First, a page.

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The gun carnage grows. How much do we care?


Is there anything left to be said about guns and violence?

Charles Blow got it right in the Times following the terror in the Washington Navy Yard last week. "Another mass shooting," Blow wrote. "Another round of shock, sadness, and outrage. Another pitched discussion about rights and responsibilities, mental illness and background checks. And then nothing."

And then nothing.

Americans own vastly more guns than the people of any other country – "simply too many guns in this country," Blow wrote, "to ever ensure that some portion will not fall into the hands of the criminally inclined or the violently insane."

And Blow doesn't mention other categories of gun users: the child who gets hold of a parent's gun and fires it by accident or in play, for instance, or the adult who is neither violently insane nor criminally inclined but who – because of anger-management issues or too much alcohol – momentarily loses control and fires his weapon. Or the teenager who ends his personal pain by turning a gun on himself.

Since the Navy Yard shooting, much of the media commentary has focused on mental illness. Certainly this country needs to give much more attention to mental health – not just because a small minority of people afflicted with mental illness become violent, but because too many people suffer from it and we need much more research and much more affordable treatment.

As important as that issue is, though, narrowing the discussion to mental illness diverts our attention from the broader problem. And that is the lack of adequate gun-control laws.

As Blow says, there are simply too many guns in this country. The resulting violence is a terrible public health menace. We know what we should do about it. But we have let gun manufacturers, the NRA, and an exaggerated fear of crime paralyze us into inaction.

In his Times article, Blow notes a troubling change in the United States: the reason people say they own a gun. According to a Pew Research Center poll, Blow says, hunting is no longer the main reason for gun ownership. It's self protection. Many gun owners have convinced themselves that they are not safe in their own homes unless they own a gun – and that if they carry guns wherever they go, they'll be able to step in and prevent tragedies like the ones in Aurora, Colorado. And Newtown, Connecticut. And Washington, DC.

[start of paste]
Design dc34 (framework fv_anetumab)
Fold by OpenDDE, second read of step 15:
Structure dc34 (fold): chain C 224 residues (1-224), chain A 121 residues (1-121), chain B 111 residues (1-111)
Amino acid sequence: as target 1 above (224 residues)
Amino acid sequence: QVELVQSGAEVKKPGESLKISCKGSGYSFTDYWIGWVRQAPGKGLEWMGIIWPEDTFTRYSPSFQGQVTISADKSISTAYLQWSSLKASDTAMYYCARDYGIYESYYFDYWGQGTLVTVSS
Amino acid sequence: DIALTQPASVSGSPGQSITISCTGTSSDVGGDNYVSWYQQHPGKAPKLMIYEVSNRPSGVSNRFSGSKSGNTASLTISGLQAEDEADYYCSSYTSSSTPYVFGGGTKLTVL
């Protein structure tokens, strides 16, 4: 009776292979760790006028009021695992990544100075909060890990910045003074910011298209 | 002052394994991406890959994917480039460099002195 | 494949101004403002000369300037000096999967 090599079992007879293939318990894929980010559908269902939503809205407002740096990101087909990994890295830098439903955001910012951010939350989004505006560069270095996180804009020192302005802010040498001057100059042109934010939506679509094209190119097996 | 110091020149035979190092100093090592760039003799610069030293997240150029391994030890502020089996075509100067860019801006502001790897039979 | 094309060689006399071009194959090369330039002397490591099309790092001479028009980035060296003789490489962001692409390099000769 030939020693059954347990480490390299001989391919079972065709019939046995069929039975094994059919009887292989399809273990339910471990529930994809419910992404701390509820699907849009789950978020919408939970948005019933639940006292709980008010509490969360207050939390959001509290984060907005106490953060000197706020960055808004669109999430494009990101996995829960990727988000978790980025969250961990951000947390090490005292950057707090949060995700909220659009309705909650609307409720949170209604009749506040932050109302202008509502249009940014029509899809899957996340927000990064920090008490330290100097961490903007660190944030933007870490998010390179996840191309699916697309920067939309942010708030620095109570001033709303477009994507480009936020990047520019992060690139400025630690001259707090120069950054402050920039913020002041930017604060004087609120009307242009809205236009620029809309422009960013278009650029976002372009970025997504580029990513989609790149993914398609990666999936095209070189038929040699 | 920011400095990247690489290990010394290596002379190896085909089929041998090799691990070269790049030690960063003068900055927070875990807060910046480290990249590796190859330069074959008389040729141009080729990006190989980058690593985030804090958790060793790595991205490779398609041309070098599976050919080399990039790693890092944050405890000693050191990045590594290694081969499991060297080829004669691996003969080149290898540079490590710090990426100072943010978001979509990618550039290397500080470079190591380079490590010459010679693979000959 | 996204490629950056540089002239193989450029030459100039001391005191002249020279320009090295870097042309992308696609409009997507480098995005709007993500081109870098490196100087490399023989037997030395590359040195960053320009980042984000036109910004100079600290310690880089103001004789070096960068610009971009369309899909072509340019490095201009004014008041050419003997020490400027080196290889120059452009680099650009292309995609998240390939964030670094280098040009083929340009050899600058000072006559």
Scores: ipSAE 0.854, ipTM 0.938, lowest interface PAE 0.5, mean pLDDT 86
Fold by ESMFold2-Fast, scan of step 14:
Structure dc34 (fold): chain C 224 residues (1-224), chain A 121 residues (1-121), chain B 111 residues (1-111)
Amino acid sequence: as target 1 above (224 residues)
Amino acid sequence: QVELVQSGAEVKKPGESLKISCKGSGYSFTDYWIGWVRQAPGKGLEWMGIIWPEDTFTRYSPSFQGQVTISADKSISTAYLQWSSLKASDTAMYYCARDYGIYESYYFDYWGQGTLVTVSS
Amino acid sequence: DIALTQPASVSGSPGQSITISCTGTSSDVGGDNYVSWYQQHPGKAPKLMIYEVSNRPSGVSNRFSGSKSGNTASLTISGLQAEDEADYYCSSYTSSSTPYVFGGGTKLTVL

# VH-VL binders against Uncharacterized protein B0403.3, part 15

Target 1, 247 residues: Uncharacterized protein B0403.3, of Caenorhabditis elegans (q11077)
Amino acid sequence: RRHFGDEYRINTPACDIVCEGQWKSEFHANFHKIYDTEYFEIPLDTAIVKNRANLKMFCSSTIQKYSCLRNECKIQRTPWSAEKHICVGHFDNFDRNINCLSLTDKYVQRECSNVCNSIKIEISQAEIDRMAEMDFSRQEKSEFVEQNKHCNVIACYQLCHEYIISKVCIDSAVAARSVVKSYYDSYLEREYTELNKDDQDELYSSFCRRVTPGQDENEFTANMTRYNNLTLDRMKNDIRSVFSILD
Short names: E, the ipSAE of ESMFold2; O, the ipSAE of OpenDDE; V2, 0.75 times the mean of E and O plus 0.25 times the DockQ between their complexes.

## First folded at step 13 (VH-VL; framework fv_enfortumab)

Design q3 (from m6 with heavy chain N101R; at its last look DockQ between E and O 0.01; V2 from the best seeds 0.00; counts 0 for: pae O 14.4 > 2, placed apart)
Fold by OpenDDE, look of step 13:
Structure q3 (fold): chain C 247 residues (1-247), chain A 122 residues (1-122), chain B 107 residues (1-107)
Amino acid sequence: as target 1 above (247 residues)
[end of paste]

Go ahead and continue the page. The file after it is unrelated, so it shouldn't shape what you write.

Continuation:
And gun-rights radicals go after legislators who support even the mildest restrictions on gun ownership.

A tragedy like the Washington Navy Yard shootings "ought to be a shock to us all as a nation and as a people," President Obama said in his tribute to the Navy Yard victims on Sunday. "It ought to obsess us. It ought to lead to some sort of transformation. That's what happened in other countries when they experienced similar tragedies."

But, he said, "sometimes I fear there's a creeping resignation that these tragedies are just somehow the way it is, that this is somehow the new normal."

"No other advanced nation endures this kind of violence – none," said Obama. "Here in America, the murder rate is three times what it is in other developed nations. The murder rate with guns is 10 times what it is in other developed nations. And there is nothing inevitable about it. It comes about because of decisions we make or fail to make. And it falls upon us to make it different."

So far, though, we haven't developed the will to make it different.

"Our hearts are broken – again," said Obama. "And we care so deeply about these families. But the question is, do we care enough?"

Apparently not. And at this point, I can't imagine that we ever will. If the slaughter of 20 little children in a Connecticut elementary school last year didn't spur us to action, I can't imagine what will.

"Narrowing the discussion to mental illness diverts our attention from the real problem: the lack of adequate gun-control laws."